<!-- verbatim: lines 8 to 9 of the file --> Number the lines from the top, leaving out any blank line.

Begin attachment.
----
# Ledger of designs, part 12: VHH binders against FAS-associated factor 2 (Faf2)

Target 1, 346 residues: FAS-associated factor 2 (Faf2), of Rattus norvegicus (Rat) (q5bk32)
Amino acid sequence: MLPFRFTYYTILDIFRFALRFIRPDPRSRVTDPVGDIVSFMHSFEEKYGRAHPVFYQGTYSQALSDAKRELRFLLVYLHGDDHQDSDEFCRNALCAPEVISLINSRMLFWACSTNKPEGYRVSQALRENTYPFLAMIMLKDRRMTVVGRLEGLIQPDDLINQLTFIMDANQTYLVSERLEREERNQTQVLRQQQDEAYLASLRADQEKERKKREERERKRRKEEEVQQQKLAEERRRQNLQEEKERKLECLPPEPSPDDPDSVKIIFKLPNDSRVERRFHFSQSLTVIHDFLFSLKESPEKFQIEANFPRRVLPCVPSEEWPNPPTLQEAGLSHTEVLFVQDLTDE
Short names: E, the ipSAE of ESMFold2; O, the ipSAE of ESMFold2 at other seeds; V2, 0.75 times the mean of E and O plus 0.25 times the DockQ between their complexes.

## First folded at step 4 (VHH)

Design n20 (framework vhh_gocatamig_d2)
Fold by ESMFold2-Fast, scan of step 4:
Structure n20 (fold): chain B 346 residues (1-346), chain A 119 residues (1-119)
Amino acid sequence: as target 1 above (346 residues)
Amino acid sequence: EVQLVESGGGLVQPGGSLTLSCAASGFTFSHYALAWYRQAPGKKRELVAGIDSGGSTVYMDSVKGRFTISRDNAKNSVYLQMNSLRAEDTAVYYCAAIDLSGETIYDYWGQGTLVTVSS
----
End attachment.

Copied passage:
Structure n20 (fold): chain B 346 residues (1-346), chain A 119 residues (1-119)
Amino acid sequence: as target 1 above (346 residues)